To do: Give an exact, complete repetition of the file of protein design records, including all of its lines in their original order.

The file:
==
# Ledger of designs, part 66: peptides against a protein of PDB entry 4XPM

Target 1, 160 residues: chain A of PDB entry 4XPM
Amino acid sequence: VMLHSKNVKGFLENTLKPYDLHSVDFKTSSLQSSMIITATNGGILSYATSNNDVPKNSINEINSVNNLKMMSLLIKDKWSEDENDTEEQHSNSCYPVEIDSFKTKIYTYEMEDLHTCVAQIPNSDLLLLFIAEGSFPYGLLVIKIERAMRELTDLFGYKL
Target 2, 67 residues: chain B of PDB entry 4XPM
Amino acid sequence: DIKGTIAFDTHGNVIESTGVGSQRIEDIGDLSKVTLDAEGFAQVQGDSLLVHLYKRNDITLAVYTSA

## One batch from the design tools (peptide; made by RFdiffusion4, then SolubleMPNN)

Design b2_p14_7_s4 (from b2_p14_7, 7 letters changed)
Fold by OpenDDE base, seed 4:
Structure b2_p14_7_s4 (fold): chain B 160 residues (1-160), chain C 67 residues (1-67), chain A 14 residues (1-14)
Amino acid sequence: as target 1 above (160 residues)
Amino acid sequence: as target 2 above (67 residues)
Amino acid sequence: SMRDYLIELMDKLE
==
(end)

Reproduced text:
# Ledger of designs, part 66: peptides against a protein of PDB entry 4XPM

Target 1, 160 residues: chain A of PDB entry 4XPM
Amino acid sequence: VMLHSKNVKGFLENTLKPYDLHSVDFKTSSLQSSMIITATNGGILSYATSNNDVPKNSINEINSVNNLKMMSLLIKDKWSEDENDTEEQHSNSCYPVEIDSFKTKIYTYEMEDLHTCVAQIPNSDLLLLFIAEGSFPYGLLVIKIERAMRELTDLFGYKL
Target 2, 67 residues: chain B of PDB entry 4XPM
Amino acid sequence: DIKGTIAFDTHGNVIESTGVGSQRIEDIGDLSKVTLDAEGFAQVQGDSLLVHLYKRNDITLAVYTSA

## One batch from the design tools (peptide; made by RFdiffusion4, then SolubleMPNN)

Design b2_p14_7_s4 (from b2_p14_7, 7 letters changed)
Fold by OpenDDE base, seed 4:
Structure b2_p14_7_s4 (fold): chain B 160 residues (1-160), chain C 67 residues (1-67), chain A 14 residues (1-14)
Amino acid sequence: as target 1 above (160 residues)
Amino acid sequence: as target 2 above (67 residues)
Amino acid sequence: SMRDYLIELMDKLE